The cake was 5.5” tall on a 6” wide cake. It was so close to being a double barrel cake. A cake size I find really hard to cover without the fondant cracking on the top edge, or pulling down or the sides not having adequate coverage. I had one shot at this so I chose to clear the coffee table so I had better control over the cake allowing me to be more above it. Mr Fussy was helping to guide the fondant (I used The Mat) so that it sat just to the bottom of the cake. And away I went. Strangely everything was working out nicely. I was getting the fondant nicely smoothed on the sides and not pleats or tucks and I had adequate coverage everwhere. There were no tears along the top edge. I began to breathe again (my cold is worse so that was a difficult moment ;-))

I’m not sure why I waited to add the decorations, I guess having had mixed results with fondant covered cakes I know there’s a chance of a bulge. I waited over and hour and it all looked good. On went the decorations. I used candy melts piped to the back of the decorations to add around the cake, and fondant for the shells on top, which I brushed with the Antique Gold and Pink Shimmer lustre dusts to help it look so obviously plonked on.

After packing away some of the equipement I decided I’d make use of the natural light and begin to take photos. Mr Fussy was helping me out by holding up different items of my work clothing to add as the background. It was surprising how many of my dresses had the mottled colours of paua. After all the fluffing about we both agreed that only one dress was suitable, and it added a bit of a moody look that we both thought gave the idea of New Zealand being “the Land of the Long White Cloud”.

KiwiHaving taken photos of all 3 sides it was back to the front when I spied the beginnings of a bulge, right where the Kiwi was sitting. I was disappointed, but not beaten. I removed the Kiwi and started to prick the fondant with the sterile sugical needle, that wasn’t cutting it. I got a normal pin, that wasn’t having any effect, so I went all out and put that sucker in and moved it around to widen the hole. And I waited. And waited.

I made dinner, not that I felt like it. I was miserable. My head was hot and hurting, my nose wouldn’t ease up running, my eyes were watering, and I was in the kitchen following a new recipe for dinner. Needless to say it took a bit longer to pull dinner together than normal. Mostly because I’d be sneezing and my nose would run and I was constantly grabbing at tissues.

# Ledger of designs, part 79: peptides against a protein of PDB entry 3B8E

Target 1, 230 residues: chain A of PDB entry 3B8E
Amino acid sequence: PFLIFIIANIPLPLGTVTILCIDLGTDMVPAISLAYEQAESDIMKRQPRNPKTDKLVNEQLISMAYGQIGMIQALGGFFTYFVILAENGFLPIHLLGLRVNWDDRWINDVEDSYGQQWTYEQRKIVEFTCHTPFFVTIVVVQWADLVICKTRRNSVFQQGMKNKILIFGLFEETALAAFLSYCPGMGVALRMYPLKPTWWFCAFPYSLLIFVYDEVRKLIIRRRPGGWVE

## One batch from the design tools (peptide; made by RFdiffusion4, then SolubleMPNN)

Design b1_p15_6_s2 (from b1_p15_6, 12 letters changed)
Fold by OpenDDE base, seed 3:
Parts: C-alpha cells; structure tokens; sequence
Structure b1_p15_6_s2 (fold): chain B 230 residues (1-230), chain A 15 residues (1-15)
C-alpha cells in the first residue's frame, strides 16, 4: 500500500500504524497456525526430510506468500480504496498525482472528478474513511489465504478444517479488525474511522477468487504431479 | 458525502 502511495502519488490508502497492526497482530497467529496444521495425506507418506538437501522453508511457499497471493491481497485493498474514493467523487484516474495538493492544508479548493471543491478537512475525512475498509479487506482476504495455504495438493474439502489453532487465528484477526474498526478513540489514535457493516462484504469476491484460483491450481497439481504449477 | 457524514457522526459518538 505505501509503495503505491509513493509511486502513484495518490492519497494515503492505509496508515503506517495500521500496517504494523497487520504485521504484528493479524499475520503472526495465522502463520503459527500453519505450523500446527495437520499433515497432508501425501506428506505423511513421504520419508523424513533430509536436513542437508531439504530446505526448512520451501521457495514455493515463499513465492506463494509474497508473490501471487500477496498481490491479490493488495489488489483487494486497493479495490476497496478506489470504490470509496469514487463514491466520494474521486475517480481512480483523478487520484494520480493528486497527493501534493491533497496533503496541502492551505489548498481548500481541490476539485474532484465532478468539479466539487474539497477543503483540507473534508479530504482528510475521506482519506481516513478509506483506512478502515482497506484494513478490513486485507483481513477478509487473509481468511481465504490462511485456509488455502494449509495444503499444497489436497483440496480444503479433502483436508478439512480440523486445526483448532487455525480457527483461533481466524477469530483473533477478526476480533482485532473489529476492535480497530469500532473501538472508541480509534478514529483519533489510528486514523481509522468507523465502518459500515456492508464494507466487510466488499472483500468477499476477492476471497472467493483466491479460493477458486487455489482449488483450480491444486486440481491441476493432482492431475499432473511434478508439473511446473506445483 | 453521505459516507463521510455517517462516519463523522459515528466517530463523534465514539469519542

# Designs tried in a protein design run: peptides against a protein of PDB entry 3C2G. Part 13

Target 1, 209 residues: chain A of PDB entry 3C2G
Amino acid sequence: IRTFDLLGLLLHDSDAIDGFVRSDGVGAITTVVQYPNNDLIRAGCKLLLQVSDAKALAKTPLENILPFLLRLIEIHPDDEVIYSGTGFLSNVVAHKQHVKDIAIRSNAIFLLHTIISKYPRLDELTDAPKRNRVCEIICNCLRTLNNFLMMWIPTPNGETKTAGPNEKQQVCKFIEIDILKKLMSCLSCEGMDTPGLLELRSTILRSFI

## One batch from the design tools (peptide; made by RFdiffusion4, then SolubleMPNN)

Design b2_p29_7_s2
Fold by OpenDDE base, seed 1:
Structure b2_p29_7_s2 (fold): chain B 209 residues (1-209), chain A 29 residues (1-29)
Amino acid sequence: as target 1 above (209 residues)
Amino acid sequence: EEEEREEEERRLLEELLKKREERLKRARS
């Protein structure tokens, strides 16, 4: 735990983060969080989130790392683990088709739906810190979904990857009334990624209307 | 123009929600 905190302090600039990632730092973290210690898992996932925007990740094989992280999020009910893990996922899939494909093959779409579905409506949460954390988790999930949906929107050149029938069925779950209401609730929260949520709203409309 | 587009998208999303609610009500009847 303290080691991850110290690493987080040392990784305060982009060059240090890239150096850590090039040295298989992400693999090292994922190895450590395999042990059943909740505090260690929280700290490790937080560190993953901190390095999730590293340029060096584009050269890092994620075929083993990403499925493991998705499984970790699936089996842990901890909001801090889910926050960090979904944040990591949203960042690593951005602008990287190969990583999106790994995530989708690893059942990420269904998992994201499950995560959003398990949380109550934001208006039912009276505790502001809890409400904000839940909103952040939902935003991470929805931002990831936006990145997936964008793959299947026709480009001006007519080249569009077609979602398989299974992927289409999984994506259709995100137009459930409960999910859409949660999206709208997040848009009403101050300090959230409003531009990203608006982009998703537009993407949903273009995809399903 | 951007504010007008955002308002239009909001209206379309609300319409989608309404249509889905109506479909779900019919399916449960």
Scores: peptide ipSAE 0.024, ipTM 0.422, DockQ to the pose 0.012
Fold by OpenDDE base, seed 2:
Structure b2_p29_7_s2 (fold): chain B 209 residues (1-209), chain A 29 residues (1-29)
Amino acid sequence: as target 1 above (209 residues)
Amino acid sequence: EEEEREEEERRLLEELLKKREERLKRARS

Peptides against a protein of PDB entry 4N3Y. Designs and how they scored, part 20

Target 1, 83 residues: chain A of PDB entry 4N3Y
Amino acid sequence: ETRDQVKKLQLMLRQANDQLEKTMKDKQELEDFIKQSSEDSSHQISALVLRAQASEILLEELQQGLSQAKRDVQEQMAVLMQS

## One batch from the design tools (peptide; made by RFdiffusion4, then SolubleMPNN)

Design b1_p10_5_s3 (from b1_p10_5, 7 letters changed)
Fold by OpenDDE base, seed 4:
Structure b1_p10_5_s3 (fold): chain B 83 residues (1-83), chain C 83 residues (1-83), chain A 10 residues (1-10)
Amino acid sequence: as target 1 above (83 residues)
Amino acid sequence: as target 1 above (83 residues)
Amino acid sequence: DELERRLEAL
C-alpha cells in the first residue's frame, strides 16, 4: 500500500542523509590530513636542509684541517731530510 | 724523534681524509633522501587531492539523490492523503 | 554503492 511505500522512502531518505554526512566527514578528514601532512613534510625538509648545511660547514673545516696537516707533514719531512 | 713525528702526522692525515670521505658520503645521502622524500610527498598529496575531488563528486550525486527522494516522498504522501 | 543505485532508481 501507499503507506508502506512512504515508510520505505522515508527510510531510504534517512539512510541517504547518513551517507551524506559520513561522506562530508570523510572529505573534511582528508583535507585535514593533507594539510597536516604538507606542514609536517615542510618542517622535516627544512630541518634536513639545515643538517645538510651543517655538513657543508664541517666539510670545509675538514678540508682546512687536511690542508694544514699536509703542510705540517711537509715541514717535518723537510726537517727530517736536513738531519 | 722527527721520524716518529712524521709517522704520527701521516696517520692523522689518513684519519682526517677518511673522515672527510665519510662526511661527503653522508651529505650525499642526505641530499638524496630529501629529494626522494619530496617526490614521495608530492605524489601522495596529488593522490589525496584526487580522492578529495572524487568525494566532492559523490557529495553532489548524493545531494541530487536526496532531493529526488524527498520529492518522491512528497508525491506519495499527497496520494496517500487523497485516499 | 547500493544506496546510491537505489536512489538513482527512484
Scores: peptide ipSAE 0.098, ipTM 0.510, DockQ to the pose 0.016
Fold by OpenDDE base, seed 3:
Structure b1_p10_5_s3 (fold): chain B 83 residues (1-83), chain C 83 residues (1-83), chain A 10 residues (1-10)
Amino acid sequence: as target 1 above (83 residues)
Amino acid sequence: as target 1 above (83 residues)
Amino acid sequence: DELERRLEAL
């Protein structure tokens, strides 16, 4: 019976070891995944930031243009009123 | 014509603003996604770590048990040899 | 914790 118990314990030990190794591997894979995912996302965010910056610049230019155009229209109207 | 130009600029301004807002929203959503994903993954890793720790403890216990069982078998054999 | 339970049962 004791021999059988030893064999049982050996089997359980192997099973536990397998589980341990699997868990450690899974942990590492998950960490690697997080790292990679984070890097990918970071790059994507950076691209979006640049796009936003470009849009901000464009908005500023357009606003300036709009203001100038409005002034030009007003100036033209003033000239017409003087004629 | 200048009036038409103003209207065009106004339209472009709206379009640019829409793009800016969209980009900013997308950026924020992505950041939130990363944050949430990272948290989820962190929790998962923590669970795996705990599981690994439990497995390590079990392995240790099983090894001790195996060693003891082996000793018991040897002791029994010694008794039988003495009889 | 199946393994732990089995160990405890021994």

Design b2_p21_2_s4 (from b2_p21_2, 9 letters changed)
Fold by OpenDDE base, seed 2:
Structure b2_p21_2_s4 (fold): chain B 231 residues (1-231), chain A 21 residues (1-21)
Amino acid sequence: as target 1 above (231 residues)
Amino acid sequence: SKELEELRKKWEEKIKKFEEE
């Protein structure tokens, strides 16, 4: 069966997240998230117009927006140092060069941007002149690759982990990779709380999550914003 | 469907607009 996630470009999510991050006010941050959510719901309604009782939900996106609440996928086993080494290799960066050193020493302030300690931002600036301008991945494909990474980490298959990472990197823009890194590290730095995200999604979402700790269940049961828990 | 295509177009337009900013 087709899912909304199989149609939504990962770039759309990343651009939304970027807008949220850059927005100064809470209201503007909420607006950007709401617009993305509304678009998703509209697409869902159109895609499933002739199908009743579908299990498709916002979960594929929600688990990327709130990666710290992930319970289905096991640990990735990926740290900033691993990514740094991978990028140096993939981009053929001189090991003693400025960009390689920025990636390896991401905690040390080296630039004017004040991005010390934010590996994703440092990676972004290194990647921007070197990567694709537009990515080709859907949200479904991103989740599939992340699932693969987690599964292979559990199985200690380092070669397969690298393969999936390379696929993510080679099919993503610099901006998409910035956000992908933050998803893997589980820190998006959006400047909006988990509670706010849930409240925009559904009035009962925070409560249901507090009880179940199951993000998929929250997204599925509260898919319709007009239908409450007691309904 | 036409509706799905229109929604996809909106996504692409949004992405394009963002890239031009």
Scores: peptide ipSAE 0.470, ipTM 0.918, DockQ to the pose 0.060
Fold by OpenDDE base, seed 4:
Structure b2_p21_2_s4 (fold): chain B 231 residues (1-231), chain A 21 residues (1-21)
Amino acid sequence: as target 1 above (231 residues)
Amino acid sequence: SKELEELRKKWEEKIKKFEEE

When I thought the bulging had stabilised I used the fondant smoothers to push the bulge out flat and stuck the Kiwi back on. Then while watching TV I kept eyeing the cake and I was sure it was beginning to bulge again.

Paua FernI was very thankful I’d taken the photos during the day and not left it until today. And because I was feeling miserable, I almost didn’t care what happened to the cake. I was too embarrased to give it to Mr Fussy for work, I didn’t want anyone to see the unsightly bulge.

I’ve had 3 hours sleep and at 3am I got up to get more Sudafed and Panadol and took the opportunity to look at the cake. It had worsened, but that didn’t stop me grabbing my acetate to try and push the air out into a new hole I’d poked into the fondant. The poor Kiwi was being pushed out and was at a really odd angle, tipping toward the cake board. At 5am when I was still awake and beside myself I got up again and had a drink. The cake hadn’t magically fixed itself and the tear in the fondant seemed to have worsened.

Still awake at 6am and no sleep in sight I got to reading some articles on Lightroom, and I learnt how to use the spot removal tool. Having given up on sleep I got up at 8:30am and set about touching up my photos to remove the little tell-tale sign at the front of the cake that might have given a clue the bulge was coming. Oh and I learnt about adding a watermark. Not that I think my photos are fabulous and sought after, but hey, I like this cake, I really liked this cake. I got a sharp edge, it covered well and the decorations came up better than I dared hope, so I don’t want anyone taking my photo and passing it off without credit where credit is due. Go me 😉

So there we have it, my Waitangi Day cake for 2014, quite a different cake to last year, and that cake has been pinned quite a few times on Pinterest. Who would have guessed.

Land of the long white cloud

Using my dress as a backdrop, getting that cloudy look.

Later in the week I’ll post the Kiwi cookies I made a few weeks back, they were fun, and cute.


4 thoughts on “Waitangi Day Celebration Cake – 2014

  1. Another gorgeous creation. I think you have captured the colours and patterns of the paua perfectly. Oh for your patience and “outside of the box” thinking.

    • Thanks so much Alison. It’s funny you say “out of the box” thinking. I often feel as if I’m struggling for something unique and interesting so I’m glad this time I pulled it off. Cheers.

  2. Love your Paua, they are ataahua xxx